Deforestation can wipe out trees and cause habitat loss that leads to the extinction of animals like birds and mammals. Some of the impacts of massive, sudden tree loss in places like the Amazon, though, may have been too small to notice until now. Reporting this week in the journal Proceedings of the National Academy of Sciences, an international team of researchers found that deforestation can profoundly change the makeup of bacteria in soil, wiping out microbial communities that help to make ecosystems unique.
Remember how we had all those droughts all over the country last summer, and all over the world the summers before that? Well, it turns out rather than "economically crippling worldwide drought," you may just want to start referring to that situation by its new name: "Summer." According to a study in the journal Nature Climate Change, the droughts of the last several years could just be the new normal if climate change predictions pan out. If that's the case, say researchers, forests could become a thing of the past. So, y'know, if those are your thing, I guess take a picture now?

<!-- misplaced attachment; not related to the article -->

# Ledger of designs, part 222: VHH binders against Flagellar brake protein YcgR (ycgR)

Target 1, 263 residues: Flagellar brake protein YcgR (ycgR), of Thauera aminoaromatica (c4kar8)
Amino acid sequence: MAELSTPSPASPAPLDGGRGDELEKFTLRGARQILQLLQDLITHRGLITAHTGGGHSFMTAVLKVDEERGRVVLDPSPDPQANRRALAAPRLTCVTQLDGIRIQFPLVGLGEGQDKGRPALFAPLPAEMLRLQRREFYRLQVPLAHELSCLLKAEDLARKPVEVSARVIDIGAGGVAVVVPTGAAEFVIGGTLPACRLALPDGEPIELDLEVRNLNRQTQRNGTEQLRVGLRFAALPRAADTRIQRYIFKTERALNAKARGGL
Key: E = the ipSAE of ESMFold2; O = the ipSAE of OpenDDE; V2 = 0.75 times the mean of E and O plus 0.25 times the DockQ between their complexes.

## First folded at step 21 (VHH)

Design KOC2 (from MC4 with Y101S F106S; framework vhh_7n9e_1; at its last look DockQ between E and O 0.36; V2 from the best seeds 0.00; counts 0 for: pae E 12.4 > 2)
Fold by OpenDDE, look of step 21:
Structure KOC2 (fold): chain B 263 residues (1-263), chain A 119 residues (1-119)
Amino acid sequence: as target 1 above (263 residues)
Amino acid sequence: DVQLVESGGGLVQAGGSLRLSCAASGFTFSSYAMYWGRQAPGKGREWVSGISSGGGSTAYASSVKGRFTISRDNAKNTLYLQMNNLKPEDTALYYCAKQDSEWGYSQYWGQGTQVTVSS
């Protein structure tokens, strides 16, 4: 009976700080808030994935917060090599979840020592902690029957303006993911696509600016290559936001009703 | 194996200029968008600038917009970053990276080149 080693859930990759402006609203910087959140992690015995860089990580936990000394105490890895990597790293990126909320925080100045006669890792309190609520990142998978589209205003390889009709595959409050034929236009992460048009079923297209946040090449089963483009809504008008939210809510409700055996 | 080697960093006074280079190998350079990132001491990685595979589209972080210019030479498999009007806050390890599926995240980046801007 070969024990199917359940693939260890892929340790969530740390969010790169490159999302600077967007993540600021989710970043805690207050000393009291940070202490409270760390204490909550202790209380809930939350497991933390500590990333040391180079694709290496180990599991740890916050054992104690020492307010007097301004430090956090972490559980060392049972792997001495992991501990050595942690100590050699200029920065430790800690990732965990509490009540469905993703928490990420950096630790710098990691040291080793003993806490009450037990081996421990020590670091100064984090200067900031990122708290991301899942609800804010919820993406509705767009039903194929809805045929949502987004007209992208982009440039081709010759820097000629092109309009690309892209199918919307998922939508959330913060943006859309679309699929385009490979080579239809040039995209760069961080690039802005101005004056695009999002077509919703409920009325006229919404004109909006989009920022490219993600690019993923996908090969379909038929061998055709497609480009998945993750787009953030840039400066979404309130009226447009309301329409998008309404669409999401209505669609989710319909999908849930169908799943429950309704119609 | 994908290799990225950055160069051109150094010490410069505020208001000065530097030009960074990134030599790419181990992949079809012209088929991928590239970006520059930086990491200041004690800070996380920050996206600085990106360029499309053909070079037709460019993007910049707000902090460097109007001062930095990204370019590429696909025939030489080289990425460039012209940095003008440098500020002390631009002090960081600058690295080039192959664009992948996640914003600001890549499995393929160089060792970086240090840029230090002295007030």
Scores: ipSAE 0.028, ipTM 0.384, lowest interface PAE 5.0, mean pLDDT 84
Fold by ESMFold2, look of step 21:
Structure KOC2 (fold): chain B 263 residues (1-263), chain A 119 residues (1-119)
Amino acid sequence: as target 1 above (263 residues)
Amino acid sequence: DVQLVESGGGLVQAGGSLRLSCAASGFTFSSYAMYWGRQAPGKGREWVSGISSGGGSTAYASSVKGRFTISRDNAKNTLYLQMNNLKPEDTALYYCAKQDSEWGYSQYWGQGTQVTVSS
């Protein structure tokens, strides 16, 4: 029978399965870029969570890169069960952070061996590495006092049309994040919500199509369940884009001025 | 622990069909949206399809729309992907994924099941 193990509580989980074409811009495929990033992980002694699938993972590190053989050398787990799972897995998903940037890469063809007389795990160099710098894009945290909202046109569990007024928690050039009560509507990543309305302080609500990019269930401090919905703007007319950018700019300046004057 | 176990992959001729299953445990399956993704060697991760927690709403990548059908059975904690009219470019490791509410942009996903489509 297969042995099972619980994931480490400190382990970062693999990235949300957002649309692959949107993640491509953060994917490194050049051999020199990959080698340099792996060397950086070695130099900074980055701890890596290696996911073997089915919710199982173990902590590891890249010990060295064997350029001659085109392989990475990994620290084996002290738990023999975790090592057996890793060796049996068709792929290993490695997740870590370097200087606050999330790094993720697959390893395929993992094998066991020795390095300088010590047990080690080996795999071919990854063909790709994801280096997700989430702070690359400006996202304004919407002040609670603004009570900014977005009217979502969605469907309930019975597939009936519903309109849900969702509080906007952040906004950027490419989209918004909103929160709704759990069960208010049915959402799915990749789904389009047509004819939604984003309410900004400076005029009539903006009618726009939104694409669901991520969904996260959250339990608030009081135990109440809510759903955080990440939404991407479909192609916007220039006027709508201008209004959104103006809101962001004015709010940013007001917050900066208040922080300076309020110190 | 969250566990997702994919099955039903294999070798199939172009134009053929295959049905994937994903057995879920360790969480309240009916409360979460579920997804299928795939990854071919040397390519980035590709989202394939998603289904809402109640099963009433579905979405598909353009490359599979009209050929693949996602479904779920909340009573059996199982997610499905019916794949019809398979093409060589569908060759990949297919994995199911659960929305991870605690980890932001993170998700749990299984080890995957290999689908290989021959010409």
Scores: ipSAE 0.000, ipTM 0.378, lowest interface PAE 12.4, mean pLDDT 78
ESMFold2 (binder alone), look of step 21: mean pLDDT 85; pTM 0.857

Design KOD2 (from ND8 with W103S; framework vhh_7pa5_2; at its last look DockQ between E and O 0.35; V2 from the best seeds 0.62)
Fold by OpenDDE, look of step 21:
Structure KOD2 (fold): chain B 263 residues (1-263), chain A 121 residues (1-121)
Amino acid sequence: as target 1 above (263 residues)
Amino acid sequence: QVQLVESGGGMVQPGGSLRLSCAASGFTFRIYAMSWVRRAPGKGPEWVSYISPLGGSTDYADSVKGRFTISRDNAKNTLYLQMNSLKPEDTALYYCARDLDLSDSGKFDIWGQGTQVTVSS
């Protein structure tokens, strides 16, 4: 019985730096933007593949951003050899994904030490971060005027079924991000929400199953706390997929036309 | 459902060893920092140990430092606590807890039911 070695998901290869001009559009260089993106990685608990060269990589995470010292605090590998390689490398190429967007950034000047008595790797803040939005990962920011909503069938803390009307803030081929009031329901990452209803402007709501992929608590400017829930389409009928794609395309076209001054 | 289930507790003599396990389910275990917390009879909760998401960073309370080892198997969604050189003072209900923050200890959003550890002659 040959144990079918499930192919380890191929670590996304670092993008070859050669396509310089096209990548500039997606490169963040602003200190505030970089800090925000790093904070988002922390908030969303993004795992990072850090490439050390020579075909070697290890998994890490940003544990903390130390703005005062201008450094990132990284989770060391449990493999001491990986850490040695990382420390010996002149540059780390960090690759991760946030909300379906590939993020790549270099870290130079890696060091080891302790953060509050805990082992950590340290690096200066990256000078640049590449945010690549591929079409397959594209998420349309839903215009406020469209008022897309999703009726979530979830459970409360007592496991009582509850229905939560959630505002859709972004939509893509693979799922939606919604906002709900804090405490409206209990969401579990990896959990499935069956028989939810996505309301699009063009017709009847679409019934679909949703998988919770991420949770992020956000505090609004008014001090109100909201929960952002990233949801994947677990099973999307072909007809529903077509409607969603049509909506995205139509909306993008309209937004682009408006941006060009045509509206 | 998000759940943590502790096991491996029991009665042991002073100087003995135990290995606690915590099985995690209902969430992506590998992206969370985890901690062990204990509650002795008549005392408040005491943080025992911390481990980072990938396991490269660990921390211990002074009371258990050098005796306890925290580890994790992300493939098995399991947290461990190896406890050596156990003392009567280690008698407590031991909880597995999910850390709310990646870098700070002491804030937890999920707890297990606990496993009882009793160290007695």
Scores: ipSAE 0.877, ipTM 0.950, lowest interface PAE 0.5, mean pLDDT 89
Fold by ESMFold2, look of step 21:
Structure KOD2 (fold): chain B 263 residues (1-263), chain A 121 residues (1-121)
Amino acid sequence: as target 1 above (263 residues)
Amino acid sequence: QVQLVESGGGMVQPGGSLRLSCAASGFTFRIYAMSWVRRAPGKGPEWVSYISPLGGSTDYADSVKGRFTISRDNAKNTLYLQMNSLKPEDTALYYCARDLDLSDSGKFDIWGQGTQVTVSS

NASA has used three laser-equipped satellites to create a map that shows the heights of forests worldwide as has never been done before. Forest heights have been mapped previously, but this map, which consists of data from 250 million measurements taken over the course of seven years, uses LIDAR technology to give us a unified, worldwide picture of Earth's forests using a common methodology.
NASA: "The new map shows the world’s tallest forests clustered in the Pacific Northwest of North America and portions of Southeast Asia, while shorter forests are found in broad swaths across northern Canada and Eurasia. The map depicts average height over 5 square kilometers (1.9 square miles) regions), not the maximum heights that any one tree or small patch of trees might attain."
Forest heights in the United States, Europe, and Southeast Asia below: